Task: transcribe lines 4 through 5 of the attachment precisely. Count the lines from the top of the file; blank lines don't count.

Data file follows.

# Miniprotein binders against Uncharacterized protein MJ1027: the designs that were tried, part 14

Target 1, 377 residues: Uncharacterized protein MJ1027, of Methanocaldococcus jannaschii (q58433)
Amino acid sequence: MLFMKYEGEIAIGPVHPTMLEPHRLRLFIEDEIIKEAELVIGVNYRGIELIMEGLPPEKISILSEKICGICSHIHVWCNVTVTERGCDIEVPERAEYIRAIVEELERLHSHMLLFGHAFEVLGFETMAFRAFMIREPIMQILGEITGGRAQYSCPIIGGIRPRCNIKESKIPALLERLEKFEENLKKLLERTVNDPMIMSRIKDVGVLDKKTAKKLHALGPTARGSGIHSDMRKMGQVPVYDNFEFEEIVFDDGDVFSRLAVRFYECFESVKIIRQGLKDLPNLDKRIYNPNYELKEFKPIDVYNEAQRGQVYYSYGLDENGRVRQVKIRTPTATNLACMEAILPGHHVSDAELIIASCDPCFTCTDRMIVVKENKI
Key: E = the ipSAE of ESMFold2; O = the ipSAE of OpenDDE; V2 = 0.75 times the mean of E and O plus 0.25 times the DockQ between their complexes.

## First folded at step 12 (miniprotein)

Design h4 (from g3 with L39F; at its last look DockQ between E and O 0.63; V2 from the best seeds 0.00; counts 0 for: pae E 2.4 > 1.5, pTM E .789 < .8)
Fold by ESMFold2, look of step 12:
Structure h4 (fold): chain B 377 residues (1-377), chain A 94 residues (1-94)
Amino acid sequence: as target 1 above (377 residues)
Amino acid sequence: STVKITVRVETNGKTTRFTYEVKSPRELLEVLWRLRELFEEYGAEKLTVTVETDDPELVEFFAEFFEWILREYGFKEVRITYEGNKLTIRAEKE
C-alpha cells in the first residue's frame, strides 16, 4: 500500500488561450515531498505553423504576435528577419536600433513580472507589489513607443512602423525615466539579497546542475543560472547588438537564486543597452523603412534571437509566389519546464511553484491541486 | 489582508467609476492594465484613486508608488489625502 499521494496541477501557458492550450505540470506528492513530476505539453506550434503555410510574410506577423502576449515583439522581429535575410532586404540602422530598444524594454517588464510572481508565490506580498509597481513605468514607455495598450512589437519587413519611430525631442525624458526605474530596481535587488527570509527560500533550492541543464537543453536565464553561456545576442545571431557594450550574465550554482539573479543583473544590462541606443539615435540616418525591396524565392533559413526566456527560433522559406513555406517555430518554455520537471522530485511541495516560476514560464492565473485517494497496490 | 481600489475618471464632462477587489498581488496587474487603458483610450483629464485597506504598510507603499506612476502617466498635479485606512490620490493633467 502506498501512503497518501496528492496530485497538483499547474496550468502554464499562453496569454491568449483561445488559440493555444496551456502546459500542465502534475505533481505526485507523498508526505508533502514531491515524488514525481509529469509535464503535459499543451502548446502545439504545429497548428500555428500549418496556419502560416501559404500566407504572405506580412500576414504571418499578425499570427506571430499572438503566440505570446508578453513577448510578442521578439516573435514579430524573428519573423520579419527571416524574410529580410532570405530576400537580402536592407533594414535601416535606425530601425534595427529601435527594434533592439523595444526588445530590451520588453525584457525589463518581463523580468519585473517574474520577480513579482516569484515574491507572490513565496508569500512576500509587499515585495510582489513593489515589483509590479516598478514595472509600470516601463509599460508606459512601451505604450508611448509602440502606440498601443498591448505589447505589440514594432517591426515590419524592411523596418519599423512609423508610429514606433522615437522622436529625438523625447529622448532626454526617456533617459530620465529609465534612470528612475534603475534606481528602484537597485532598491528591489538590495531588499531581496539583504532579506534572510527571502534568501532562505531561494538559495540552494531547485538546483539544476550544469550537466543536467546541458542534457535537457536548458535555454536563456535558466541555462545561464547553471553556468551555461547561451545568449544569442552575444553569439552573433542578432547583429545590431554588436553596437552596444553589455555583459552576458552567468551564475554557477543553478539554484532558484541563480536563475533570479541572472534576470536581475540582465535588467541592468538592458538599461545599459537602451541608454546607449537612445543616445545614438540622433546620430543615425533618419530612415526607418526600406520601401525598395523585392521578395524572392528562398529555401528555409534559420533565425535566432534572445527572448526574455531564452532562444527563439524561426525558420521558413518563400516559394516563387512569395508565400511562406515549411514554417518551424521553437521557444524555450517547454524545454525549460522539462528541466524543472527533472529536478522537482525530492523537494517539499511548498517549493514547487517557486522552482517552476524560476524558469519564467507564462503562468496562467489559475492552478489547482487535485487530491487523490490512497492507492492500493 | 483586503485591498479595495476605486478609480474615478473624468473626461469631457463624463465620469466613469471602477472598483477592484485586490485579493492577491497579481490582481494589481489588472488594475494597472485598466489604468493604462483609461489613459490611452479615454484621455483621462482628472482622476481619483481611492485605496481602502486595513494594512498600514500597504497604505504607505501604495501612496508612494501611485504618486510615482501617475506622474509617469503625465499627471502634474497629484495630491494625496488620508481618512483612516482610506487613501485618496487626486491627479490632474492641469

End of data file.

Key: E = the ipSAE of ESMFold2; O = the ipSAE of OpenDDE; V2 = 0.75 times the mean of E and O plus 0.25 times the DockQ between their complexes.

## First folded at step 12 (miniprotein)